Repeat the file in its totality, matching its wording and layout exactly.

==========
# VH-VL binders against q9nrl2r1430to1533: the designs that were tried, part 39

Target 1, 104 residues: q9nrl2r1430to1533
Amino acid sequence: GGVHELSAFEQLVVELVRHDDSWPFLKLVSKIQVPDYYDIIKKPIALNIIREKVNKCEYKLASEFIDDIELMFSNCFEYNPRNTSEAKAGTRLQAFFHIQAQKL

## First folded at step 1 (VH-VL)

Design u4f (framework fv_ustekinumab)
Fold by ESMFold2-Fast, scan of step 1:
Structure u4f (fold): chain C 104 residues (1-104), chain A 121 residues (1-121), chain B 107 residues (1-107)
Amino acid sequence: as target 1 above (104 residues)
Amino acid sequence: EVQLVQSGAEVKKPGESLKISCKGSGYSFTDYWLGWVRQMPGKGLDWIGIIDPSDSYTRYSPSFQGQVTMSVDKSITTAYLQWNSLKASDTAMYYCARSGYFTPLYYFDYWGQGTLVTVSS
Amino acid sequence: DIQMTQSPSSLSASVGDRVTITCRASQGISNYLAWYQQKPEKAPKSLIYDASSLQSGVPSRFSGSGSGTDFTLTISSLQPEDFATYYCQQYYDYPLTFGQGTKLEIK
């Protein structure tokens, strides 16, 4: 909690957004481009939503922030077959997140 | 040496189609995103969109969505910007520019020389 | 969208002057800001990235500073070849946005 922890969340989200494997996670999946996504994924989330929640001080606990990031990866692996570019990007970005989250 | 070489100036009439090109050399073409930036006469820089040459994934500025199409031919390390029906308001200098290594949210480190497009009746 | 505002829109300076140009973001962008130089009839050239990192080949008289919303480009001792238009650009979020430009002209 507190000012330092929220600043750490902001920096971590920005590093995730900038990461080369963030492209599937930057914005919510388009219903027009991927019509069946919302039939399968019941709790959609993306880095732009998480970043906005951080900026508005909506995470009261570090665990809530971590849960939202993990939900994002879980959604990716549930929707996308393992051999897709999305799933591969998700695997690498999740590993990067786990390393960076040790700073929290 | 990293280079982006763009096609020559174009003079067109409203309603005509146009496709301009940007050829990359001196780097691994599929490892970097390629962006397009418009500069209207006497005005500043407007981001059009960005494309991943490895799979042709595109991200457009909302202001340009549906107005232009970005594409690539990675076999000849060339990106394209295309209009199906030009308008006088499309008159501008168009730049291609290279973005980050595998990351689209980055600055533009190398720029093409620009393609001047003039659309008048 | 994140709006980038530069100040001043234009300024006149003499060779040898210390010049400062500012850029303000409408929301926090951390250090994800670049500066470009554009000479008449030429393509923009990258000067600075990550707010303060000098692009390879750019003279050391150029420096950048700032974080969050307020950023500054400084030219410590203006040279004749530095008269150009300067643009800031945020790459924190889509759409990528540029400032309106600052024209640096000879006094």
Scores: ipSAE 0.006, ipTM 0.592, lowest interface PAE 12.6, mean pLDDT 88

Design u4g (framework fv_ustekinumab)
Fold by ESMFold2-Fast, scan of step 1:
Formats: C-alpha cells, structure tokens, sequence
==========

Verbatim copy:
# VH-VL binders against q9nrl2r1430to1533: the designs that were tried, part 39

Target 1, 104 residues: q9nrl2r1430to1533
Amino acid sequence: GGVHELSAFEQLVVELVRHDDSWPFLKLVSKIQVPDYYDIIKKPIALNIIREKVNKCEYKLASEFIDDIELMFSNCFEYNPRNTSEAKAGTRLQAFFHIQAQKL

## First folded at step 1 (VH-VL)

Design u4f (framework fv_ustekinumab)
Fold by ESMFold2-Fast, scan of step 1:
Structure u4f (fold): chain C 104 residues (1-104), chain A 121 residues (1-121), chain B 107 residues (1-107)
Amino acid sequence: as target 1 above (104 residues)
Amino acid sequence: EVQLVQSGAEVKKPGESLKISCKGSGYSFTDYWLGWVRQMPGKGLDWIGIIDPSDSYTRYSPSFQGQVTMSVDKSITTAYLQWNSLKASDTAMYYCARSGYFTPLYYFDYWGQGTLVTVSS
Amino acid sequence: DIQMTQSPSSLSASVGDRVTITCRASQGISNYLAWYQQKPEKAPKSLIYDASSLQSGVPSRFSGSGSGTDFTLTISSLQPEDFATYYCQQYYDYPLTFGQGTKLEIK
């Protein structure tokens, strides 16, 4: 909690957004481009939503922030077959997140 | 040496189609995103969109969505910007520019020389 | 969208002057800001990235500073070849946005 922890969340989200494997996670999946996504994924989330929640001080606990990031990866692996570019990007970005989250 | 070489100036009439090109050399073409930036006469820089040459994934500025199409031919390390029906308001200098290594949210480190497009009746 | 505002829109300076140009973001962008130089009839050239990192080949008289919303480009001792238009650009979020430009002209 507190000012330092929220600043750490902001920096971590920005590093995730900038990461080369963030492209599937930057914005919510388009219903027009991927019509069946919302039939399968019941709790959609993306880095732009998480970043906005951080900026508005909506995470009261570090665990809530971590849960939202993990939900994002879980959604990716549930929707996308393992051999897709999305799933591969998700695997690498999740590993990067786990390393960076040790700073929290 | 990293280079982006763009096609020559174009003079067109409203309603005509146009496709301009940007050829990359001196780097691994599929490892970097390629962006397009418009500069209207006497005005500043407007981001059009960005494309991943490895799979042709595109991200457009909302202001340009549906107005232009970005594409690539990675076999000849060339990106394209295309209009199906030009308008006088499309008159501008168009730049291609290279973005980050595998990351689209980055600055533009190398720029093409620009393609001047003039659309008048 | 994140709006980038530069100040001043234009300024006149003499060779040898210390010049400062500012850029303000409408929301926090951390250090994800670049500066470009554009000479008449030429393509923009990258000067600075990550707010303060000098692009390879750019003279050391150029420096950048700032974080969050307020950023500054400084030219410590203006040279004749530095008269150009300067643009800031945020790459924190889509759409990528540029400032309106600052024209640096000879006094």
Scores: ipSAE 0.006, ipTM 0.592, lowest interface PAE 12.6, mean pLDDT 88

Design u4g (framework fv_ustekinumab)
Fold by ESMFold2-Fast, scan of step 1:
Formats: C-alpha cells, structure tokens, sequence